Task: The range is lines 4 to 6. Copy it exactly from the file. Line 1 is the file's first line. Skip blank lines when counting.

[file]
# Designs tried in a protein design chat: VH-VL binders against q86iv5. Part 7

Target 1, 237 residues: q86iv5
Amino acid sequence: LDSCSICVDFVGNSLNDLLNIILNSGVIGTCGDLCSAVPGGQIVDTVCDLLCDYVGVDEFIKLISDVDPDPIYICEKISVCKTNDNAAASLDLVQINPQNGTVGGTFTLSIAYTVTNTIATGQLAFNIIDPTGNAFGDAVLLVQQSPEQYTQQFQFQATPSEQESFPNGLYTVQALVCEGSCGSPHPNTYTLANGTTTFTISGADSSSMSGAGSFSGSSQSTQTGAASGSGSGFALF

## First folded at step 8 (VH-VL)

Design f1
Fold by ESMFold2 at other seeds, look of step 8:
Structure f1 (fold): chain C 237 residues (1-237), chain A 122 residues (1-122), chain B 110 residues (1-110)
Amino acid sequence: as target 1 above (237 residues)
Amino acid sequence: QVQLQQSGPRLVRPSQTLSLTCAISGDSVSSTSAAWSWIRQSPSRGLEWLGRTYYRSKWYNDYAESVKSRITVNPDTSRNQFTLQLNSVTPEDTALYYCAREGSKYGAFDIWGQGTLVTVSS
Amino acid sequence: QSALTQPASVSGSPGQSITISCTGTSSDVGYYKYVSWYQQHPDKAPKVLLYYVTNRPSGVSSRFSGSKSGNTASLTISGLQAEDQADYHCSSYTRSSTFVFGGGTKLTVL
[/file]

## First folded at step 8 (VH-VL)

Design f1
Fold by ESMFold2 at other seeds, look of step 8: